How To Get Congress To Actually Listen To You

As part of my challenge to talk to people from all backgrounds, with all kinds of beliefs, I’ve had a few conversations lately about writing letters to Congress. I’ve seen big, multi-page missives, short and succinct postcards, and everything in between, which got me wondering: What types of letters truly resonate? What gets through to a Senator or Congressman/Congresswoman, who’s dealing with dozens of issues — and thousands of constituents, not to mention lobbyists and other politicians — a day?

After speaking with a few people who worked in those offices, I was surprised to see how often those letters go into one of three piles: For This, Against That, or trash. With the volume of mail (and general issues) crossing politicians’ desks each day, their aides and interns have to sift through it all, which often means your message has to be digested within seconds, so it can be sorted into one of those piles. Based on what I’ve heard, here’s how to make sure your voice is heard:

  1. Call out what you stand for in the first sentence. There’s a reason so many form letters to Congress start out with “I’m in favor of/against Bill No. Insert-Number-Here, regarding this issue…” — it lets the politician’s staff immediately know the purpose of your message, and whether it goes in the “for it” tallies or “against it.” From there, you can expand to your rationale or personal story behind the issue.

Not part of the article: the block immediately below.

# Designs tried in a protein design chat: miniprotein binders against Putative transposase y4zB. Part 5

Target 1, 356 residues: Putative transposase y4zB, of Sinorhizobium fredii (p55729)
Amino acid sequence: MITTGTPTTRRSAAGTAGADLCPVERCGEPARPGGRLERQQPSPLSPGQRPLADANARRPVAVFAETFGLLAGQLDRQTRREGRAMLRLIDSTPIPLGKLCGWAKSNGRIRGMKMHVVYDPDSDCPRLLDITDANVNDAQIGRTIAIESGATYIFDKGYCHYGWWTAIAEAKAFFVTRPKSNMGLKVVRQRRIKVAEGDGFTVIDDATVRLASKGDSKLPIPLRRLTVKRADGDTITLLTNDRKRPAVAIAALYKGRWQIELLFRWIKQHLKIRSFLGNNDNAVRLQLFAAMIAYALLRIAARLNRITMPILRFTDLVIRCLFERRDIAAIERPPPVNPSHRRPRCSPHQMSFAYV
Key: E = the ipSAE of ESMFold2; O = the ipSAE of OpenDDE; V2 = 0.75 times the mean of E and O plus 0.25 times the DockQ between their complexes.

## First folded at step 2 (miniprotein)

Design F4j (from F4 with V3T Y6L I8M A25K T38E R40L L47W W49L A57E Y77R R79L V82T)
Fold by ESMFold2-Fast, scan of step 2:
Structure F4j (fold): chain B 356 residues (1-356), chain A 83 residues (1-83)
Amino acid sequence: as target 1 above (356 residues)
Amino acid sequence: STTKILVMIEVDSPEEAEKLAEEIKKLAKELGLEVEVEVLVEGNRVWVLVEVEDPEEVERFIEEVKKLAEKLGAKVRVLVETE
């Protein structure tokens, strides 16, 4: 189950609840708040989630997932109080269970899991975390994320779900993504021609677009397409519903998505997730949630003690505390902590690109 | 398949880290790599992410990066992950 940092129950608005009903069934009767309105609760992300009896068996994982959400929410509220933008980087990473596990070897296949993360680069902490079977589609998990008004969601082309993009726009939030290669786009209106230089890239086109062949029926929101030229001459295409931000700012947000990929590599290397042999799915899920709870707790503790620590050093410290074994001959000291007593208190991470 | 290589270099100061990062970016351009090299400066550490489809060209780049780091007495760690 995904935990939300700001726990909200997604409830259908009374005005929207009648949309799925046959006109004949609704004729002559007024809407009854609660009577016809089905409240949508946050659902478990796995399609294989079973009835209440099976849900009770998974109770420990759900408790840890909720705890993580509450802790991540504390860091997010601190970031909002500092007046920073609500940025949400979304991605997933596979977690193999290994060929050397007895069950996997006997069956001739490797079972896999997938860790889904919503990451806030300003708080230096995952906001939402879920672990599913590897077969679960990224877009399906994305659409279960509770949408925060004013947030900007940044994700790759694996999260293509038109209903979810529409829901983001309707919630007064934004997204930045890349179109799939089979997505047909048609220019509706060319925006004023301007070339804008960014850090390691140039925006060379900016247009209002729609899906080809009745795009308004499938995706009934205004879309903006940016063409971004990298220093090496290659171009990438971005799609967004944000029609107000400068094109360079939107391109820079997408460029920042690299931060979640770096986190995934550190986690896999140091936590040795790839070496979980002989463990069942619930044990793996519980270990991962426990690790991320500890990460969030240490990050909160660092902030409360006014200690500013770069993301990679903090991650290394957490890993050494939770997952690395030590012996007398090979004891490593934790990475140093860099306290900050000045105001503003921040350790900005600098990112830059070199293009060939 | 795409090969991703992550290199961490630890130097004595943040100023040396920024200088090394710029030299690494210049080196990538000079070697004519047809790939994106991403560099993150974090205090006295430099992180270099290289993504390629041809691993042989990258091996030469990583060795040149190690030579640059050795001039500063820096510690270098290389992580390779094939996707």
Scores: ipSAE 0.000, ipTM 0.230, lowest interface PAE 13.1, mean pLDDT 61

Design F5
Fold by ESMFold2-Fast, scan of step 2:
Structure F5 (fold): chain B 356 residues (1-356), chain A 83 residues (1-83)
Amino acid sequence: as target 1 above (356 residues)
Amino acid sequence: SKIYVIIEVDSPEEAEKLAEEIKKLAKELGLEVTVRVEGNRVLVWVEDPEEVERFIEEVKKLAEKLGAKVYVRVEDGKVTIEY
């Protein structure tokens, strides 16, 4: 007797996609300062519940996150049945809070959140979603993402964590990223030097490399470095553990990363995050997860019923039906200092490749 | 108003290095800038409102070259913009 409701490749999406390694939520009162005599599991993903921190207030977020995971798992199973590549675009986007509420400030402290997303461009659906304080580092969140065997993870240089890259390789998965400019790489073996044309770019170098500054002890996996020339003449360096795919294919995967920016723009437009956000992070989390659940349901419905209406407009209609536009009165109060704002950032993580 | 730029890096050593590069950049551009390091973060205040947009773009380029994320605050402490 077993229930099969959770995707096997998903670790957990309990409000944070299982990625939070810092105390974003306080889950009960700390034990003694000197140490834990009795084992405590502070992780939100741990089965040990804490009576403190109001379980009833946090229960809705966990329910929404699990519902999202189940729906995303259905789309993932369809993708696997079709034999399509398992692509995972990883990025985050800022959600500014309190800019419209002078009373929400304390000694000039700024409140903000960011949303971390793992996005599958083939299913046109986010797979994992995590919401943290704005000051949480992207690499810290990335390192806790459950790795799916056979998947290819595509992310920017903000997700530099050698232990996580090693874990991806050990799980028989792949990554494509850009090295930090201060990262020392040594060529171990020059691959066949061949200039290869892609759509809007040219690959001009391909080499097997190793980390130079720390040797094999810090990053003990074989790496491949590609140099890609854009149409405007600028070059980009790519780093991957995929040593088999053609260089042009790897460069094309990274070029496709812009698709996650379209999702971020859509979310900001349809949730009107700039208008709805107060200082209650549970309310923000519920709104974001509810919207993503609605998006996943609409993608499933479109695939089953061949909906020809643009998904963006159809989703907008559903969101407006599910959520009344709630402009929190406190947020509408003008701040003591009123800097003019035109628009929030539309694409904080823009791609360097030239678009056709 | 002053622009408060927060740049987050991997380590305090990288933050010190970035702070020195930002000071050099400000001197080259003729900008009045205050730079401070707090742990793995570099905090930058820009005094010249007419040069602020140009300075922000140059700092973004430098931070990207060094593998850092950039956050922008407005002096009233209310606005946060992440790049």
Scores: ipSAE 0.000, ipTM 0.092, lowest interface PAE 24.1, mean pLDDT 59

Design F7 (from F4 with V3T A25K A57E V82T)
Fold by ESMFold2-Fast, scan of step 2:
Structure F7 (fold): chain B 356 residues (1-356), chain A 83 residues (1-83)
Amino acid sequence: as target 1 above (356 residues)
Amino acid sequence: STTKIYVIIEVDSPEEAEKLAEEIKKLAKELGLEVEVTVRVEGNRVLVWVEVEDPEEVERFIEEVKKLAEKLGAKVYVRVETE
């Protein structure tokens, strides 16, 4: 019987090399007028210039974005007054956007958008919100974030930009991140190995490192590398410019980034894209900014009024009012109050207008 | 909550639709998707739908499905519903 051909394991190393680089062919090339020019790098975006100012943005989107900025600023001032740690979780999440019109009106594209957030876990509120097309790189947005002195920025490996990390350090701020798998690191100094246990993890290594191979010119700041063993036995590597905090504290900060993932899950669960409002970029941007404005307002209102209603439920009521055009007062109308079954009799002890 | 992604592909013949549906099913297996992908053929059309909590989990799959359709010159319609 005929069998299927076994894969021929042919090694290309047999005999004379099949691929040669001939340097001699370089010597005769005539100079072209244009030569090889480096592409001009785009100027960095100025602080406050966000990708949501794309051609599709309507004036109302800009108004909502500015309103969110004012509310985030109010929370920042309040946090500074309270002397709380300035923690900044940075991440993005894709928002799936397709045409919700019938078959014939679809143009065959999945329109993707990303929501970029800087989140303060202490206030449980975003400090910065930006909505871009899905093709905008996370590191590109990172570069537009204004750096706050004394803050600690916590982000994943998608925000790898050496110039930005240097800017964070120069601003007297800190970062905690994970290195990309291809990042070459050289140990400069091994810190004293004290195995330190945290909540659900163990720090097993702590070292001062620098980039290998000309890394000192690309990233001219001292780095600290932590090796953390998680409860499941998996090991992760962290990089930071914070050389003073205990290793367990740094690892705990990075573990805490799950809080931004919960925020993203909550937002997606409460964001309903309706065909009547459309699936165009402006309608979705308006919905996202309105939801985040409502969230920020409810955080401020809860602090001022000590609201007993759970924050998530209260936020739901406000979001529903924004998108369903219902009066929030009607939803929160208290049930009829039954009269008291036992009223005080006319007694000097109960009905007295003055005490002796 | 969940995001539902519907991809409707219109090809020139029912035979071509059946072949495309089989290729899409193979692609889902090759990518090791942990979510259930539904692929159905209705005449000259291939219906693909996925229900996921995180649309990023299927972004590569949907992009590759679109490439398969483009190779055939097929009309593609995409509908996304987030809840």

2. Make sure you’re writing the right person for your district.¬†At the end of the day, the senator/congressman cares about his/her constituents first and foremost, so the staff also immediately looks at your address to determine whether you’re part of the relevant audience. Some staffs will interoffice letters to the correct representative, but that’s not always the case. Triple-check before sending that letter.
  3. Include your name and address, even in emails. That goes back to tip #2, so the staff can easily verify you’re part of the relevant constituency, so they should listen up.
  4. Don’t be vague. A letter saying you’re in favor of women’s rights is great, but that can be interpreted widely, and a former aide I spoke to said that often means the letter’s ignored entirely, because the staff doesn’t want to assume exactly what that means, putting words in the constituent’s mouth. It’s better to bullet that out, linking it to specific bills currently being considered, or hot-button issues that are expected to come up during the legislative session.

Not sure who represents you, or how to get in touch with them? Try these tools:

If you’d like a template to help you figure out exactly what to write, check out this sample letter.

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